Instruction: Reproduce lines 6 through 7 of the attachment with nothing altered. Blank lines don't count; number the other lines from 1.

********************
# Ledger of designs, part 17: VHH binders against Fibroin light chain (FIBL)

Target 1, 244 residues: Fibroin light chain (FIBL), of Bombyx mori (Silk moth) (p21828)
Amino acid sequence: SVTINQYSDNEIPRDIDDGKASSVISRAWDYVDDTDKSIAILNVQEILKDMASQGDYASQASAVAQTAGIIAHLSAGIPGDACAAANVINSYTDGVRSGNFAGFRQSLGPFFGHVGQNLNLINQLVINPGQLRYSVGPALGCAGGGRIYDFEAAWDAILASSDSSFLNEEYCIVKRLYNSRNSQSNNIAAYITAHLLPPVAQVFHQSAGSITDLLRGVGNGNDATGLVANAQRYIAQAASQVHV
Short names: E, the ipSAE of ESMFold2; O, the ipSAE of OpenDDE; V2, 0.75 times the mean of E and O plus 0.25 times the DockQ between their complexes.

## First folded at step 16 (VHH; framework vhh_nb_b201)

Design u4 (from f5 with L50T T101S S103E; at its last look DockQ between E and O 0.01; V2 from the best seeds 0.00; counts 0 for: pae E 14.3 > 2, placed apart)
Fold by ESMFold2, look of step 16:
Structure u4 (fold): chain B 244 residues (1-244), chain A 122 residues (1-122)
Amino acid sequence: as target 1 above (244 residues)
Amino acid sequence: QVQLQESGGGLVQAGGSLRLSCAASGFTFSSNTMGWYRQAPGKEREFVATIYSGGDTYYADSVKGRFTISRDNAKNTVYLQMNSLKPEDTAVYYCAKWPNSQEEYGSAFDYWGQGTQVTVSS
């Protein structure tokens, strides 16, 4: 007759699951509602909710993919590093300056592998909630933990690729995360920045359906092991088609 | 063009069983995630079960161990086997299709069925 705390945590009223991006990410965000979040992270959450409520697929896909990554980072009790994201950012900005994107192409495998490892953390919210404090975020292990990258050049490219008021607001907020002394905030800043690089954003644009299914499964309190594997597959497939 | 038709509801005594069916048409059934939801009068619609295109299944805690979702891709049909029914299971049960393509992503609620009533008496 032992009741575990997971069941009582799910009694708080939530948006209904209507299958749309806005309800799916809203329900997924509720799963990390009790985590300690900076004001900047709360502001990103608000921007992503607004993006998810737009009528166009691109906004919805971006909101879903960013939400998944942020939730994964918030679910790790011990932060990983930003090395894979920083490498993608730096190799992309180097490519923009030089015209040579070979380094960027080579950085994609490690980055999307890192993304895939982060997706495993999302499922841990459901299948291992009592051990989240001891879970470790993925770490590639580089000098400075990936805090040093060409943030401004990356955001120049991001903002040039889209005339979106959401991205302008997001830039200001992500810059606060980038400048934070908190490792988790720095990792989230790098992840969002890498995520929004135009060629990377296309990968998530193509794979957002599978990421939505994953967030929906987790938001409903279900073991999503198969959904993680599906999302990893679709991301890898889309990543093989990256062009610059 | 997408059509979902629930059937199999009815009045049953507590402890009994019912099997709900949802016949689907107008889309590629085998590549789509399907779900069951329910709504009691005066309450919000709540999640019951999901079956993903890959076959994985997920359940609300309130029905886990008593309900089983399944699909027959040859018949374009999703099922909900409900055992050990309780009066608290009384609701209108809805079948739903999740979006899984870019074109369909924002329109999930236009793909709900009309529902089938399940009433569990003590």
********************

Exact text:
Design u4 (from f5 with L50T T101S S103E; at its last look DockQ between E and O 0.01; V2 from the best seeds 0.00; counts 0 for: pae E 14.3 > 2, placed apart)
Fold by ESMFold2, look of step 16: